On Tilt

Dear reader,

This is an excerpt from Elements of Poker.

(Now available in audiobook)


Tilt has many causes and kinds, but it has only one effect. It makes us play bad. It makes us do things we wouldn’t do if we were at our very best. And that’s how I want to define it, exactly like that. Tilt is any deviation from your A-game and your A-mindset, however slight or fleeting.

There are two reasons to define tilt in this way. One is standardization. All A-games are identical. Anyone who is playing his A-game is making the best decisions he knows how, and his mind is as right as it ever is. That’s what A-game is. It’s our best. And we all have it. So by defining tilt from the top down, we can draw a line for any player that cleanly divides his tilt from his non-tilt.

The other reason is that we aren’t just playing with words here. We are using them as shovels to dig for gold. And by using the word tilt to focus on our best, instead of our worst, we hit a lode: Tilt is non A-game. Tilt is anything less than your utmost. Tilt is suboptimalness. Defining tilt in this way, everyone tilts. It’s just a matter of how often, how long, and how bad.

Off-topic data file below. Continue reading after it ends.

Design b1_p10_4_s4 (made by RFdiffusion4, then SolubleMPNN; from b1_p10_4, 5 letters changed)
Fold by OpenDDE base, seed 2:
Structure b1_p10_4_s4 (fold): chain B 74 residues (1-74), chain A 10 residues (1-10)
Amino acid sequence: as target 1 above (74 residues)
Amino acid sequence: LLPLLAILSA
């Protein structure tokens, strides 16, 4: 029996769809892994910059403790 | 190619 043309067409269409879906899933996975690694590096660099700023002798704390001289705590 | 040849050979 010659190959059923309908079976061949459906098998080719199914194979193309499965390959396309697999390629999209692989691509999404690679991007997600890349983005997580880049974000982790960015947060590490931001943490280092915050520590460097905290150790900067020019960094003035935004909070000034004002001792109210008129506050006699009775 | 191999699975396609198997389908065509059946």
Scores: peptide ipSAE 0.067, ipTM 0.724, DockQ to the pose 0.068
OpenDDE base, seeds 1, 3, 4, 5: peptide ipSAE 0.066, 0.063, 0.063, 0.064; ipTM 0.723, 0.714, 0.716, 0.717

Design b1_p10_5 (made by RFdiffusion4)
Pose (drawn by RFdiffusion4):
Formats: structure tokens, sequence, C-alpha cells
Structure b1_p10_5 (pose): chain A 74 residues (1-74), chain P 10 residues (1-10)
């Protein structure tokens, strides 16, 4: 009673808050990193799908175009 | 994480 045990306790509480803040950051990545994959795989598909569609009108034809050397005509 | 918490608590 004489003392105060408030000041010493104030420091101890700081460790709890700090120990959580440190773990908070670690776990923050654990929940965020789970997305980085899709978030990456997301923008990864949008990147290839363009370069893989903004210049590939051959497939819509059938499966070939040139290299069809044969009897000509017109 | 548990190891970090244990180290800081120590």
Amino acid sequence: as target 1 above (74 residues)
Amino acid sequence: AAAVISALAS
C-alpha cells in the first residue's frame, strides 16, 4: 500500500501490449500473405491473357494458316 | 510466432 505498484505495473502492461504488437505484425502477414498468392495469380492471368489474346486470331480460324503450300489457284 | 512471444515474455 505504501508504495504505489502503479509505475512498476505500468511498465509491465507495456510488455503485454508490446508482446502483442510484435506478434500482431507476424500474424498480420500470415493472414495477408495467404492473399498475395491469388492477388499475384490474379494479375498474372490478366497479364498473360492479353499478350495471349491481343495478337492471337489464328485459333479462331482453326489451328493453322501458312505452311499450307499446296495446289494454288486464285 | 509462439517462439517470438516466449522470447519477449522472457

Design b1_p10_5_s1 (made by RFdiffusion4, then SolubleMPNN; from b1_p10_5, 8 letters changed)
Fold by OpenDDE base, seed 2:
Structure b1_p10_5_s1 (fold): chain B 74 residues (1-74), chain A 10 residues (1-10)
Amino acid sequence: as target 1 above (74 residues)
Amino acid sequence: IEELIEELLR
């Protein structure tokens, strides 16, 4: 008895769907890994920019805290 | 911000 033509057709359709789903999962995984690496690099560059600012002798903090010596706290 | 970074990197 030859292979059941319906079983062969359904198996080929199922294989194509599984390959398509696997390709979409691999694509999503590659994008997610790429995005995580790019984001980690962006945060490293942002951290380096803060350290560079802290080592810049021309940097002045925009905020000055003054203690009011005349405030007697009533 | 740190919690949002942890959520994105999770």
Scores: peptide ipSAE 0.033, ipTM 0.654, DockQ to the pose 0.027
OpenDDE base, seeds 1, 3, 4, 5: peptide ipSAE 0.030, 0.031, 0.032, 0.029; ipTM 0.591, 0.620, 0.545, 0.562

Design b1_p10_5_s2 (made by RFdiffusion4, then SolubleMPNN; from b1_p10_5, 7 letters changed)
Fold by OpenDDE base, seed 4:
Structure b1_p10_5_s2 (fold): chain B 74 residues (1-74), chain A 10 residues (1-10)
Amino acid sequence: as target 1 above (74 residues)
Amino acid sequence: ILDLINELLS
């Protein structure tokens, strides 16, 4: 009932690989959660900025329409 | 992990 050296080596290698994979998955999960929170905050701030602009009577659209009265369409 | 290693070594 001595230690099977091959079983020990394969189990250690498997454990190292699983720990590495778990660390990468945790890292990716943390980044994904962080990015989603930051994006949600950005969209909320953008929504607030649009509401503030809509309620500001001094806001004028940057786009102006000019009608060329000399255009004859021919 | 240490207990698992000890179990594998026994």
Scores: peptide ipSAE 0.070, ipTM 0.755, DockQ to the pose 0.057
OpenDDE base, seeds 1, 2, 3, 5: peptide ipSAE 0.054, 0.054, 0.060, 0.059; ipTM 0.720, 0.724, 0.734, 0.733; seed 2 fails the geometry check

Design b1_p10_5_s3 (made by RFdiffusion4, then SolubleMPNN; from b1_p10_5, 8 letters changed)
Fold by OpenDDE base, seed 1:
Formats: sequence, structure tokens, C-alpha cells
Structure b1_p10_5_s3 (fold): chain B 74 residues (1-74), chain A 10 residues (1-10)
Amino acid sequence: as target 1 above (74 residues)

And so we arrive at the three dimensions of tilt: frequency, duration, and depth. How often do you deviate from your A-game? How long does it last? And how far below your A-game do you go? Revisit those questions.

Tilt is all about you. If you think you should have taken the day off, or if you think you should have played at different stakes, or if you think you made a bad raise, then you tilted. Only you know when you knew better.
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2018 Coaching Update: I’m doing video coaching now on whatever ails you — from betting problems and tilt issues to bad quitting and no patience. For more details and to schedule a call, click here.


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